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Public Lecture Prof. Peter Bamberger – “Help – This is Stressful! Help Seeking, Helping and Stressor-Strain Relations”

Prof. Peter Bamberger
Prof. Peter Bamberger

MM held a Public Lecture on the topic "Help – This is Stressful! Help Seeking, Helping and Stressor-Strain Relations" presented by Prof. Peter Bamberger, Professor of Management and Organizations School of Business Administration, Tel Aviv University in M1603, Li Ka Shing Tower.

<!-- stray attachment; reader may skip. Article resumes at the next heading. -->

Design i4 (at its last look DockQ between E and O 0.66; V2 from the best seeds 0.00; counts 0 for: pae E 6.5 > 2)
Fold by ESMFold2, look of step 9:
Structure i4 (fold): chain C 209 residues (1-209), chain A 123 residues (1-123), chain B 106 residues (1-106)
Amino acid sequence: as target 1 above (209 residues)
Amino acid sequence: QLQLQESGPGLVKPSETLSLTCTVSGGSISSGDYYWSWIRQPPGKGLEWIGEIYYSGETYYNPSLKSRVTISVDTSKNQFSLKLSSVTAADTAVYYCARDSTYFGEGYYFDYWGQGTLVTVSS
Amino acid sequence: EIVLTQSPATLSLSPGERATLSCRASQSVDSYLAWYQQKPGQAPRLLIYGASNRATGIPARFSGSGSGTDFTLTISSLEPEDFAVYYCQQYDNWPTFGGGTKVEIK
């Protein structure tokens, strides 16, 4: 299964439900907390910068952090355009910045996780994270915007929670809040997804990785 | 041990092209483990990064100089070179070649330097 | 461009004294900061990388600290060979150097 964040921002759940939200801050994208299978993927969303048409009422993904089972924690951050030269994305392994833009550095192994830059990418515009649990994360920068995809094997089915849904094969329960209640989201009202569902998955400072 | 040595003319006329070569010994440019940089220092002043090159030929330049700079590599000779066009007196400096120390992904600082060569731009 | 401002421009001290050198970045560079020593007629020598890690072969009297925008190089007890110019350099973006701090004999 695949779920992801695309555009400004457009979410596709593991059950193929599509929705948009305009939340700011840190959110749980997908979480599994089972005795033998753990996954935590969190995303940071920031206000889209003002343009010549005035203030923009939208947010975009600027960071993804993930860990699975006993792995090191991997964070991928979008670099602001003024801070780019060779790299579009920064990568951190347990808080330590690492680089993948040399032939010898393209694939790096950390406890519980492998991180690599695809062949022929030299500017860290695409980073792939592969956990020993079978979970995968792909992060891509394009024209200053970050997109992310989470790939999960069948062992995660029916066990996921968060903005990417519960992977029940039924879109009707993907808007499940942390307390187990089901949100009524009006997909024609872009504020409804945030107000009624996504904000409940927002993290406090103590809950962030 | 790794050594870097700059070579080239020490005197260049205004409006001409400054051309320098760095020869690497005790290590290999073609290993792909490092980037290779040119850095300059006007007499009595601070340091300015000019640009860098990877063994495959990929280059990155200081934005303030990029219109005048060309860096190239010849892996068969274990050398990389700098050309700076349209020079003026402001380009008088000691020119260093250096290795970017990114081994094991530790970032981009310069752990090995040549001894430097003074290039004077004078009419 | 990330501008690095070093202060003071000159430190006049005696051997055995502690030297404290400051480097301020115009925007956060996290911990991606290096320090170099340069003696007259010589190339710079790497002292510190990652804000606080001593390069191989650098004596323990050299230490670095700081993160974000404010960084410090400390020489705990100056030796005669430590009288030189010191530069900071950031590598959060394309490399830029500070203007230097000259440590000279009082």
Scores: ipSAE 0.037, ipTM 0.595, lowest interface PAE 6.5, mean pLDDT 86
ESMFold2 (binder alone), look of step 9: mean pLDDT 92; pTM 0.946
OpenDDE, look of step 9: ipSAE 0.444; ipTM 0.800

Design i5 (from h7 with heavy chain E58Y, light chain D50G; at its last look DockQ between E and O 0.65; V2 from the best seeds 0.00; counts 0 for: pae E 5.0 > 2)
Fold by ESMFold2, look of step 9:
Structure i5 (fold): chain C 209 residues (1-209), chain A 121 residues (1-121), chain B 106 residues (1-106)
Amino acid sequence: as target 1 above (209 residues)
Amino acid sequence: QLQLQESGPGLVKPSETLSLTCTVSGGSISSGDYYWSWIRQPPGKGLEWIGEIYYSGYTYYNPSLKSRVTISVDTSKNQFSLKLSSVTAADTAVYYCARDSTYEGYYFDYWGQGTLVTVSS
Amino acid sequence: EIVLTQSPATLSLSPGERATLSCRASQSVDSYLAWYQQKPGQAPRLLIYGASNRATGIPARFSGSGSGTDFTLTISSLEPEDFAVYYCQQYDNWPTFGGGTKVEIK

In this talk I will review a stream of research integrating stressor-strain relations and a dyadic perspective on peer helping processes in organizations. The talk will begin by reviewing the mixed ­findings regarding the so-called buffering effect of support received on recipient stressor-strain relations, and how, by considering generalized reciprocity, the inconsistencies in that body of research may be resolved. Based on this ­finding, I identify two new important directions for research on peer-based helping in organizations. Building on our fi­nding that situations of over- and under-reciprocity (giving more than receiving, and vice-versa) can have ill effects on those engaged in helping relationships, I fi­rst discuss how helping can and probably should be examined from a more a dyadic perspective. In this regard, I will talk about the fi­ndings from a qualitative study demonstrating that recipient-provider relations are negotiated orders that can shift over time, with the degree and nature of such shifts having robust implications on helping outcomes. Then, drawing from the notion that over-reciprocity can exacerbate stressor-strain relations, I will discuss the benefi­ts and liabilities to the help provider of helping others in the context of occupational stress. In this regard, I will present fi­ndings from a recently completed study of the buffering and reverse-buffering effects of helping on provider stressor-strain relations.